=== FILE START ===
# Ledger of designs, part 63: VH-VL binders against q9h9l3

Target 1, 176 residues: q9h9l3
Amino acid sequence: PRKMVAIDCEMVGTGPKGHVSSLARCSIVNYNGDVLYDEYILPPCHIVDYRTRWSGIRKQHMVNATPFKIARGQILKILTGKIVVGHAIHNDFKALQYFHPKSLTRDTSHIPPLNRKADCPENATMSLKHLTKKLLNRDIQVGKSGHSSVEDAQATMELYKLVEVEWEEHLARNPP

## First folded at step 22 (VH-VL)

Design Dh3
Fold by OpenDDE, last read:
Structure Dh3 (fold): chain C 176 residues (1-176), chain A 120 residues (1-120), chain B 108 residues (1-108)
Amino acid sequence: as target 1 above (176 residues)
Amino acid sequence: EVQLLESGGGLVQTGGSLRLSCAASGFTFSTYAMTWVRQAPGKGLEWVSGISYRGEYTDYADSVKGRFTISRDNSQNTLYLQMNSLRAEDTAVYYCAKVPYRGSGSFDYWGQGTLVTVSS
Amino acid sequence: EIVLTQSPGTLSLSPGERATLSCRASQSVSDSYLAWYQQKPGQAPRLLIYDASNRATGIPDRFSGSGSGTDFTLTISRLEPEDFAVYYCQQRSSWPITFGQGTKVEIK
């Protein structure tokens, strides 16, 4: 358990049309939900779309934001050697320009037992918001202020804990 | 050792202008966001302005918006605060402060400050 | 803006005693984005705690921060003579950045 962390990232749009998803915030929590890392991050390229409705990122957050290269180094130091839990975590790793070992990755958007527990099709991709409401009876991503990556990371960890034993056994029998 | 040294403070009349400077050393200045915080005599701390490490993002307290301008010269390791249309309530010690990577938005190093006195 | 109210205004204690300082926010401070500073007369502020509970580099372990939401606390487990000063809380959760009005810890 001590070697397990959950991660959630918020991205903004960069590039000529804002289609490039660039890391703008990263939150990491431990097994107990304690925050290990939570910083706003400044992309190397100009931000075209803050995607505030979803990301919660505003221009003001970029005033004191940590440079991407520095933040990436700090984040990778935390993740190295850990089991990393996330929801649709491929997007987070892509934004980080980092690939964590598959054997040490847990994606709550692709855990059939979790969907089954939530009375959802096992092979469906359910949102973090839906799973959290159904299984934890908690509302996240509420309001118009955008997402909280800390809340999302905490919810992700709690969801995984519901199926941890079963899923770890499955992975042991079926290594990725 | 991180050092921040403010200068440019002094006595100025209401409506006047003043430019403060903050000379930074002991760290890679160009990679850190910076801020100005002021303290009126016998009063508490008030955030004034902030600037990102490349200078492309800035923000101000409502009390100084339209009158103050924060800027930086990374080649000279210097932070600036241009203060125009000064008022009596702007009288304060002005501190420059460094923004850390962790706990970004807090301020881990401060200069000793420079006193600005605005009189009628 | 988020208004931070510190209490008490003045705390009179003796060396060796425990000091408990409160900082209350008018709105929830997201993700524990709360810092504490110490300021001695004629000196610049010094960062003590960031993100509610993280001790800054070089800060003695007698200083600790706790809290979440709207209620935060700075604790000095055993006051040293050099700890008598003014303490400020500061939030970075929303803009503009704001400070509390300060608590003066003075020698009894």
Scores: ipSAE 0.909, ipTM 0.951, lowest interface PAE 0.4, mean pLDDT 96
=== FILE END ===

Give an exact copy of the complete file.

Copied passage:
# Ledger of designs, part 63: VH-VL binders against q9h9l3

Target 1, 176 residues: q9h9l3
Amino acid sequence: PRKMVAIDCEMVGTGPKGHVSSLARCSIVNYNGDVLYDEYILPPCHIVDYRTRWSGIRKQHMVNATPFKIARGQILKILTGKIVVGHAIHNDFKALQYFHPKSLTRDTSHIPPLNRKADCPENATMSLKHLTKKLLNRDIQVGKSGHSSVEDAQATMELYKLVEVEWEEHLARNPP

## First folded at step 22 (VH-VL)

Design Dh3
Fold by OpenDDE, last read:
Structure Dh3 (fold): chain C 176 residues (1-176), chain A 120 residues (1-120), chain B 108 residues (1-108)
Amino acid sequence: as target 1 above (176 residues)
Amino acid sequence: EVQLLESGGGLVQTGGSLRLSCAASGFTFSTYAMTWVRQAPGKGLEWVSGISYRGEYTDYADSVKGRFTISRDNSQNTLYLQMNSLRAEDTAVYYCAKVPYRGSGSFDYWGQGTLVTVSS
Amino acid sequence: EIVLTQSPGTLSLSPGERATLSCRASQSVSDSYLAWYQQKPGQAPRLLIYDASNRATGIPDRFSGSGSGTDFTLTISRLEPEDFAVYYCQQRSSWPITFGQGTKVEIK
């Protein structure tokens, strides 16, 4: 358990049309939900779309934001050697320009037992918001202020804990 | 050792202008966001302005918006605060402060400050 | 803006005693984005705690921060003579950045 962390990232749009998803915030929590890392991050390229409705990122957050290269180094130091839990975590790793070992990755958007527990099709991709409401009876991503990556990371960890034993056994029998 | 040294403070009349400077050393200045915080005599701390490490993002307290301008010269390791249309309530010690990577938005190093006195 | 109210205004204690300082926010401070500073007369502020509970580099372990939401606390487990000063809380959760009005810890 001590070697397990959950991660959630918020991205903004960069590039000529804002289609490039660039890391703008990263939150990491431990097994107990304690925050290990939570910083706003400044992309190397100009931000075209803050995607505030979803990301919660505003221009003001970029005033004191940590440079991407520095933040990436700090984040990778935390993740190295850990089991990393996330929801649709491929997007987070892509934004980080980092690939964590598959054997040490847990994606709550692709855990059939979790969907089954939530009375959802096992092979469906359910949102973090839906799973959290159904299984934890908690509302996240509420309001118009955008997402909280800390809340999302905490919810992700709690969801995984519901199926941890079963899923770890499955992975042991079926290594990725 | 991180050092921040403010200068440019002094006595100025209401409506006047003043430019403060903050000379930074002991760290890679160009990679850190910076801020100005002021303290009126016998009063508490008030955030004034902030600037990102490349200078492309800035923000101000409502009390100084339209009158103050924060800027930086990374080649000279210097932070600036241009203060125009000064008022009596702007009288304060002005501190420059460094923004850390962790706990970004807090301020881990401060200069000793420079006193600005605005009189009628 | 988020208004931070510190209490008490003045705390009179003796060396060796425990000091408990409160900082209350008018709105929830997201993700524990709360810092504490110490300021001695004629000196610049010094960062003590960031993100509610993280001790800054070089800060003695007698200083600790706790809290979440709207209620935060700075604790000095055993006051040293050099700890008598003014303490400020500061939030970075929303803009503009704001400070509390300060608590003066003075020698009894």
Scores: ipSAE 0.909, ipTM 0.951, lowest interface PAE 0.4, mean pLDDT 96